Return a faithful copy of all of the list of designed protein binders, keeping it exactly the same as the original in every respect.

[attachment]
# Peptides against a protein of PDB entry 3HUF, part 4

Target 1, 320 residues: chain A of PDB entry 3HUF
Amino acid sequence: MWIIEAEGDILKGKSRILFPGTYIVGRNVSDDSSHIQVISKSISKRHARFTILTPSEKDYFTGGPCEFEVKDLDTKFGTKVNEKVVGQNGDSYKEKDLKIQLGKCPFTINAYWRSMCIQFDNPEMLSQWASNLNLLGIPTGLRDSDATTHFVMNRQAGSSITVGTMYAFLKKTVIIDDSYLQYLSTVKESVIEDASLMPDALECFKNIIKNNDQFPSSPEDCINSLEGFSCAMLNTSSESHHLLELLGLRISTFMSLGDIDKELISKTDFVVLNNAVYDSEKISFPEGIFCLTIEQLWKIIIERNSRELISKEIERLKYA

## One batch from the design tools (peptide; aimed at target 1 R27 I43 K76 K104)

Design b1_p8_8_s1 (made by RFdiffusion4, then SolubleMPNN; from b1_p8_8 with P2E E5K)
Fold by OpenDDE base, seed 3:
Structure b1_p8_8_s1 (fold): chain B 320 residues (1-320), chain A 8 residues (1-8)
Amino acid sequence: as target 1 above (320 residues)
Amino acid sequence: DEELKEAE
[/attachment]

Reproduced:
# Peptides against a protein of PDB entry 3HUF, part 4

Target 1, 320 residues: chain A of PDB entry 3HUF
Amino acid sequence: MWIIEAEGDILKGKSRILFPGTYIVGRNVSDDSSHIQVISKSISKRHARFTILTPSEKDYFTGGPCEFEVKDLDTKFGTKVNEKVVGQNGDSYKEKDLKIQLGKCPFTINAYWRSMCIQFDNPEMLSQWASNLNLLGIPTGLRDSDATTHFVMNRQAGSSITVGTMYAFLKKTVIIDDSYLQYLSTVKESVIEDASLMPDALECFKNIIKNNDQFPSSPEDCINSLEGFSCAMLNTSSESHHLLELLGLRISTFMSLGDIDKELISKTDFVVLNNAVYDSEKISFPEGIFCLTIEQLWKIIIERNSRELISKEIERLKYA

## One batch from the design tools (peptide; aimed at target 1 R27 I43 K76 K104)

Design b1_p8_8_s1 (made by RFdiffusion4, then SolubleMPNN; from b1_p8_8 with P2E E5K)
Fold by OpenDDE base, seed 3:
Structure b1_p8_8_s1 (fold): chain B 320 residues (1-320), chain A 8 residues (1-8)
Amino acid sequence: as target 1 above (320 residues)
Amino acid sequence: DEELKEAE